There are many reasons why your elderly loved ones may begin to fall behind on bill payments. Some of the most common reasons are:
- Dementia or other mental declines (such as Alzheimer’s or depression)
- Vision issues or other physical ailments (such as hand tremors or severe arthritis)
- Lack of organization or simply losing track of time
- Financial troubles
- Loss of a spouse who once “handled the finances”
Fortunately, there are some things you can do to help:
- Designate a bill payment area stocked with envelopes, checks, pens, etc.
- Set up automatic bill payments online
- Mark due dates clearly on a calendar
- Assign a trusted family member to become power of attorney (POA)
- Look into a local service that provides bill payment services on behalf of individuals
Sometimes, managing household expenses and upkeep is simply too much for elderly people, and designating a POA isn’t a viable option. Under those circumstances, you might consider moving your loved ones to a long-term care community.
4. Weight loss or changes in eating
According to the Canadian Medical Association Journal, 15-20% of seniors experience sudden weight loss. The key is to identify the cause. There are many reasons why seniors lose weight, not all of which are causes for alarm. However, it’s advised to rule out potentially serious issues, such as:
- Alzheimer’s or dementia (forgetting to eat)
- Gastrointestinal issues
- Hyperthyroidism (overactive metabolism)
- Depression (loss of appetite)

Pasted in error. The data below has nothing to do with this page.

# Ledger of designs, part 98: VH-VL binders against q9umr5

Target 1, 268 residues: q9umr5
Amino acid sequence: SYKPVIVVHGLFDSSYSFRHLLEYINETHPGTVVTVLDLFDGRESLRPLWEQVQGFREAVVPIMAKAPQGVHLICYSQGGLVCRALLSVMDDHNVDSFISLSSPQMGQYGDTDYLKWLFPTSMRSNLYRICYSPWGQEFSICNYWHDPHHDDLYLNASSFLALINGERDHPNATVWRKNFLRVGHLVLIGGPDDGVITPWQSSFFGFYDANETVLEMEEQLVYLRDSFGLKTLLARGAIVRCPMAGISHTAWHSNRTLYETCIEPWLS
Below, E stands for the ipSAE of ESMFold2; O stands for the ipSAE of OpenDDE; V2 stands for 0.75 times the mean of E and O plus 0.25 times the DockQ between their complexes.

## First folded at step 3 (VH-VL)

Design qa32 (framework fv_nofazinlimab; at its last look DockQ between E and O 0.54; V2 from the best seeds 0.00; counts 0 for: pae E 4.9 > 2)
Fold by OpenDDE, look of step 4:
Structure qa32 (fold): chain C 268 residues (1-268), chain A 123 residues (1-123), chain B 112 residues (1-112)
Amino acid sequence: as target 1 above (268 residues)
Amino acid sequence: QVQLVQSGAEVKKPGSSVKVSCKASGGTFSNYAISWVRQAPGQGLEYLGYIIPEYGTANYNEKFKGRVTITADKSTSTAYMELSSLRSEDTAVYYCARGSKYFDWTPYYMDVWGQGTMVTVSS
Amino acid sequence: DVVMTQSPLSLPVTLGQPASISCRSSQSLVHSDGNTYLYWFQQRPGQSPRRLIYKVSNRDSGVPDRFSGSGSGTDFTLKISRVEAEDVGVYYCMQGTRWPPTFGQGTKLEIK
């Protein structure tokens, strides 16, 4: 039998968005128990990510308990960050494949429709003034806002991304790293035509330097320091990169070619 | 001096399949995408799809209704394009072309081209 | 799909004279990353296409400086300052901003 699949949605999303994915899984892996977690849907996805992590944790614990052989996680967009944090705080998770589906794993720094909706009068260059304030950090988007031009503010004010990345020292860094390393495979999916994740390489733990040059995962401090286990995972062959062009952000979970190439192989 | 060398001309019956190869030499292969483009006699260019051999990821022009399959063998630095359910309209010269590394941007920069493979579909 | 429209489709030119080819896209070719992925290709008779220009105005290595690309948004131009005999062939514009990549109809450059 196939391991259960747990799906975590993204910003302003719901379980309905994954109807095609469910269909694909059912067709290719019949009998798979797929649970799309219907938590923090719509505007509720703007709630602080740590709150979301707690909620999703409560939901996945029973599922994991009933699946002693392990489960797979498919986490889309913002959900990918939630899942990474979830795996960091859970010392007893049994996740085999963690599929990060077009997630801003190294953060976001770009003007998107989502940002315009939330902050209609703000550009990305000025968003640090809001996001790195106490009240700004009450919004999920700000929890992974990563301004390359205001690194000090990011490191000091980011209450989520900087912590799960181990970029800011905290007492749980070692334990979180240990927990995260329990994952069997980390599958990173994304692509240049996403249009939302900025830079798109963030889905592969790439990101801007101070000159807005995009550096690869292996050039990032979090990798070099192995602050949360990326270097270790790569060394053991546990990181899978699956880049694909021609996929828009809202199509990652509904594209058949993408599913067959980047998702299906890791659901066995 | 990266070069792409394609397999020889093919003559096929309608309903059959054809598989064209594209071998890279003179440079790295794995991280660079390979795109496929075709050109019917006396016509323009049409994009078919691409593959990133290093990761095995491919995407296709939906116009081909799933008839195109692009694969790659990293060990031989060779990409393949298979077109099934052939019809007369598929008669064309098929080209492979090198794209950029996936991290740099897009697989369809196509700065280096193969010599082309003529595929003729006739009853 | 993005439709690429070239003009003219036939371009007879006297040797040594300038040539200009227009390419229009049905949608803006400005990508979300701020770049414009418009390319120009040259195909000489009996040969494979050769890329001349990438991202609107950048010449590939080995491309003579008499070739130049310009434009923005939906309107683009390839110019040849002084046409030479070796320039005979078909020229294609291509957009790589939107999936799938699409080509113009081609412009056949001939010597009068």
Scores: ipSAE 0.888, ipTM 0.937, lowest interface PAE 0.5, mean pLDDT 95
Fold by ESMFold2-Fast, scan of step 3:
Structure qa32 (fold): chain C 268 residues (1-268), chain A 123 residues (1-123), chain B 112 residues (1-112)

- Substance abuse
- Medication side effects
- Financial difficulties
If mobility issues are getting in the way of meal preparation, there are services you can hire to deliver pre-made meals, or you can have someone come to the home daily to prepare meals. Another affordable option is to have a family member prepare individual meals that can be frozen. That way your elderly loved ones have a nice variety of home-cooked meals they can simply pop in the toaster oven or microwave.
When your elderly loved ones become unable or unwilling to keep themselves properly nourished, whatever the reason, consider a long-term care community.
5. Poor memory or difficulty communicating
Forgetfulness is common as we age, but serious memory issues can affect important day-to-day activities, such as driving, paying bills, preparing meals and taking medications.
“Normal” forgetfulness due to aging might include:
- Misplacing the car keys
- Missing a bill payment
- Confusion about what day it is
When cognitive issues become more serious, you may notice your elderly loved ones:
- Failing to recognize you
- Having difficulty communicating
- Experiencing personality changes
When severe mental issues take hold, it may be time to talk about moving your elderly parents to a senior housing community to ensure their safety.
6. Trouble keeping up with personal care
A change in your loved ones’ personal hygiene could be due to mobility or mental health issues. In either case, it may not mean they have to downsize or move into a senior housing community. Instead, you might consider hiring a personal support worker (PSW) or other in-home healthcare professional to offer assistance with things like:
- Bathing or showering
- Dental hygiene
- House cleaning and laundry